While I agree with Anne Lee (M Star January 19) that Margaret Thatcher set out to destroy the progressive movement in Britain, I am not sure what conclusions she draws about Thatcher's legacy.
I think it is true that there was a tough fightback from the left everywhere but I think also many defeats and legacies that continue to paralyse the progressive movement today.
Thatcher particularly hated Scotland for its refusal to vote for her party and for its resistance to her destruction of industries and the communities that supported and worked in them.
Thatcher's legacy has continued because little effort was made by the Blair government to reverse her policies on anti-trade union laws or begin to revitalise the vibrant communities whose destruction led to poverty, drugs and ill health.
The biggest tragedy has been that the dedication of the Greenham Common women was not built upon by the Labour government which could have begun the process to remove Trident.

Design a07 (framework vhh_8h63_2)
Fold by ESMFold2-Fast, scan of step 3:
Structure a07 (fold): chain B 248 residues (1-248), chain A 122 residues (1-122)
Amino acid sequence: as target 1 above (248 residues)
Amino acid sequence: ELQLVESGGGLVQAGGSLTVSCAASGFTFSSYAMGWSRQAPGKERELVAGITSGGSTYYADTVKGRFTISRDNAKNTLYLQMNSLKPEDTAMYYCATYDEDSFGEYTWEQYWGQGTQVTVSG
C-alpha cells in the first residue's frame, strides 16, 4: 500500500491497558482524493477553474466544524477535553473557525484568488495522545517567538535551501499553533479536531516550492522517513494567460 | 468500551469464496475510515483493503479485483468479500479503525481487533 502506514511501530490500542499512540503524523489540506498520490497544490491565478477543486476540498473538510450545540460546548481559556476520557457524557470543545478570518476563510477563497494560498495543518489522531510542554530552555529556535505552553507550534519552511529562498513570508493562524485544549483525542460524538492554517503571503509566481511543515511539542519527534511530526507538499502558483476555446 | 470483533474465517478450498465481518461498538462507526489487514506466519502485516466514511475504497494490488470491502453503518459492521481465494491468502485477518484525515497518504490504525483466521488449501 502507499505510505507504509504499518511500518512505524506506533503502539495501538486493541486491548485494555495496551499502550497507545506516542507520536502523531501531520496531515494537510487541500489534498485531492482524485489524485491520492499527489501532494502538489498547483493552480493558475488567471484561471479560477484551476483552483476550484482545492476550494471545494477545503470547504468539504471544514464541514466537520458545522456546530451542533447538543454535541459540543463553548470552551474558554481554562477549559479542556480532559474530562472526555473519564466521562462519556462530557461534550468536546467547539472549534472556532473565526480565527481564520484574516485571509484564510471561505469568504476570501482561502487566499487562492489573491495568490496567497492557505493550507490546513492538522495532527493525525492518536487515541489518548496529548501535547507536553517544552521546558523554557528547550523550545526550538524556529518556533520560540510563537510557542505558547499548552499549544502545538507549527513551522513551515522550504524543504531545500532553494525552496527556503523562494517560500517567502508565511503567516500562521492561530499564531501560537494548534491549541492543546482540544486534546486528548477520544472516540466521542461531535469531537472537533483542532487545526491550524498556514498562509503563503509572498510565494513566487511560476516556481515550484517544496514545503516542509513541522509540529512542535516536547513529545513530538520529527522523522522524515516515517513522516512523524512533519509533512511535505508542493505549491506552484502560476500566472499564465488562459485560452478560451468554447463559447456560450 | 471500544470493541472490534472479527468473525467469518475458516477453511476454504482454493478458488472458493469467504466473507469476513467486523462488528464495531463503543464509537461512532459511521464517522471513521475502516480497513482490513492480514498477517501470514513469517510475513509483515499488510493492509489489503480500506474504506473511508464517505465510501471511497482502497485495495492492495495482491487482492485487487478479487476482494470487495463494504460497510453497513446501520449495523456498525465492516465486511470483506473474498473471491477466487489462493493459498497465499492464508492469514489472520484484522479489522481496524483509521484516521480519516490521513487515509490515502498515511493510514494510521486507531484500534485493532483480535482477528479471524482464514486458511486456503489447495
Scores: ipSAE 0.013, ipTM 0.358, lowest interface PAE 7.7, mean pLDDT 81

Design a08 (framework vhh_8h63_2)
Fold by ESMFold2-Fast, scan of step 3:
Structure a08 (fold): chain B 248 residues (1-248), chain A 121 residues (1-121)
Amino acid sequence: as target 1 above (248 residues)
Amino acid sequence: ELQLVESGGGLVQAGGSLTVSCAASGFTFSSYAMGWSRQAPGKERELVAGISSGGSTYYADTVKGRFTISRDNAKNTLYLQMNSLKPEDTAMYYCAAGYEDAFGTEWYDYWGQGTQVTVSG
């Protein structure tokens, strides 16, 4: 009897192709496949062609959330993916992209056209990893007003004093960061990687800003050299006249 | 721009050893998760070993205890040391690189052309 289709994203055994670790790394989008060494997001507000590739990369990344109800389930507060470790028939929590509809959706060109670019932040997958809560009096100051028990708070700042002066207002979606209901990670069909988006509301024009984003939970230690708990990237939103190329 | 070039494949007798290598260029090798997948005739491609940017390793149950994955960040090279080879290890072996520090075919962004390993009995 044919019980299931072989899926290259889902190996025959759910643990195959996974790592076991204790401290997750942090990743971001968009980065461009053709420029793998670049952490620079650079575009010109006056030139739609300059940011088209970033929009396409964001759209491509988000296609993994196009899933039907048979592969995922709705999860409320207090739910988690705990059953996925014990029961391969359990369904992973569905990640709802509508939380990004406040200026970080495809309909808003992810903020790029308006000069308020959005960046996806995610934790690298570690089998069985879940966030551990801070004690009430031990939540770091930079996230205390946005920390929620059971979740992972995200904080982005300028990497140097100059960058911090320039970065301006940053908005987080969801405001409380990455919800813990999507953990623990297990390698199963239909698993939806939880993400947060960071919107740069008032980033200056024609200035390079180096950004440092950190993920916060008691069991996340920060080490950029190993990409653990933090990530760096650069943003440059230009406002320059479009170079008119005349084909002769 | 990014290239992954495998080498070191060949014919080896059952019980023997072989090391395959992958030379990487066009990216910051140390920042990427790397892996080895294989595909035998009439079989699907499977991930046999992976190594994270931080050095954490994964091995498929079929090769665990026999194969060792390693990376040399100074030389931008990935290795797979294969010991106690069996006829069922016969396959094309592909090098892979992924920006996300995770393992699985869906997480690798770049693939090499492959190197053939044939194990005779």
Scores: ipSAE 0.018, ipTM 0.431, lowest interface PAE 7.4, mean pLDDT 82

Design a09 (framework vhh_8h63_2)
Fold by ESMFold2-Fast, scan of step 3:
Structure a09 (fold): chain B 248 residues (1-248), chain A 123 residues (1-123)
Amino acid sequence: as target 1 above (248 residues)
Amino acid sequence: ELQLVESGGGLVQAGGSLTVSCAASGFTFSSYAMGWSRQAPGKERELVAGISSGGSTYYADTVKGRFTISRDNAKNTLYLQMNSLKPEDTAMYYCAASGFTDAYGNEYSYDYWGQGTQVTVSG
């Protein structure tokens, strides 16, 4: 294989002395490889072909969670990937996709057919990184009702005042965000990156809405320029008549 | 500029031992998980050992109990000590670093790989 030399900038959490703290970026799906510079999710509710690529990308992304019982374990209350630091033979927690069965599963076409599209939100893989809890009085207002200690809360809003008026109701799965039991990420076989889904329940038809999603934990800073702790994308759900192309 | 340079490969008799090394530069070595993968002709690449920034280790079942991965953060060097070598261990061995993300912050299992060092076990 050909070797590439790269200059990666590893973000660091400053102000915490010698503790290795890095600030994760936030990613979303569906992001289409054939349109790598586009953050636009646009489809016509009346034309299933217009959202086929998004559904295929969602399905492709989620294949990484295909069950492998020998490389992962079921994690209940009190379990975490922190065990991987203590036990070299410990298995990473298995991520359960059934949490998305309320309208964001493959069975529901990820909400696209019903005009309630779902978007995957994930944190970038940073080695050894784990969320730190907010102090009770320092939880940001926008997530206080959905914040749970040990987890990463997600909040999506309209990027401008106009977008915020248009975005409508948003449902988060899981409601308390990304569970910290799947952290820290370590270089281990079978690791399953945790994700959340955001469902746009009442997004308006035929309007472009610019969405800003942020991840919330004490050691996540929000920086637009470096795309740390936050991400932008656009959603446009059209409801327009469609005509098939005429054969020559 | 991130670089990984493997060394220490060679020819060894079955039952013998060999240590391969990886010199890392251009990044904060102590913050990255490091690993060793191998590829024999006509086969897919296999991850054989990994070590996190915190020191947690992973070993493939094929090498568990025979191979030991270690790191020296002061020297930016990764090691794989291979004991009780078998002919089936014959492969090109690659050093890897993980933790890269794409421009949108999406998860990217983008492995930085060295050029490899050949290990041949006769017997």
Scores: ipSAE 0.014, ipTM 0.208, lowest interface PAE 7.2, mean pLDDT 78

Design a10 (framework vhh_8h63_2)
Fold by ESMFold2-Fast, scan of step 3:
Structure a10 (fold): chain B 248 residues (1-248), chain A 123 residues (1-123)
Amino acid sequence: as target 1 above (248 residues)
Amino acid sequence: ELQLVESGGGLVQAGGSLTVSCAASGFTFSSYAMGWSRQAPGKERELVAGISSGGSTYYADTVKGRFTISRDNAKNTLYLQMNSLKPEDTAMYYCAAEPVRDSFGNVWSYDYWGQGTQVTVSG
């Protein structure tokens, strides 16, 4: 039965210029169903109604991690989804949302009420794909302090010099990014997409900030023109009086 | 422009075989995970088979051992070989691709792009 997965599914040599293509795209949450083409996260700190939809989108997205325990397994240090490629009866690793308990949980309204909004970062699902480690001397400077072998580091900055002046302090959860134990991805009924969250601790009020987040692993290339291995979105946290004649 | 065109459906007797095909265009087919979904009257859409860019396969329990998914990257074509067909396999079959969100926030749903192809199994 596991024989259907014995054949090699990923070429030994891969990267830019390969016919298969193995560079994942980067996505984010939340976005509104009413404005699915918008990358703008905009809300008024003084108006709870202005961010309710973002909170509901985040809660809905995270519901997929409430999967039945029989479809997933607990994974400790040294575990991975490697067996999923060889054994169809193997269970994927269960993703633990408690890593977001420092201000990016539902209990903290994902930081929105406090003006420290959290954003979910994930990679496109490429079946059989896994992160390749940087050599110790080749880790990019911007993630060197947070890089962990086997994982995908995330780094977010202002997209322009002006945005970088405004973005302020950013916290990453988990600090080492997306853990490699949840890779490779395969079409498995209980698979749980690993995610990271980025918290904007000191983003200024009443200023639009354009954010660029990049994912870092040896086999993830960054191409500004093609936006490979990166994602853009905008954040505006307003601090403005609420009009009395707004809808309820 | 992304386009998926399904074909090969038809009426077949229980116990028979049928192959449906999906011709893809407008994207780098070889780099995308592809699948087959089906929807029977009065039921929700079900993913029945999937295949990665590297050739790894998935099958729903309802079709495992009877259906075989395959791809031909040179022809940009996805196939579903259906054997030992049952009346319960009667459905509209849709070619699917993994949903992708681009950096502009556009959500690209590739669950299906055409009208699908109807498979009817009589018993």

Trident is situated in the beautiful Firth of Clyde, just 20 or so miles from Scotland's biggest city Glasgow and has the capacity to obliterate the population of central Scotland. Perhaps Tony Blair wasn't that keen on us either.
The independence campaign has breathed new life into Scottish politics. It would be wonderful to share its optimism with English, Welsh and Northern Irish comrades and to have their support because we believe a fairer, independent Scotland would be a beacon and a helpmate for friends and neighbours everywhere.
Last Wednesday evening the Yes Glasgow Campaign was launched at a meeting attended by around 700 people. This is happening all over Scotland - a Yes campaign in every one of Scotland's 32 counties.
It's about time the Morning Star invited campaign leader Blair Jenkins for an article.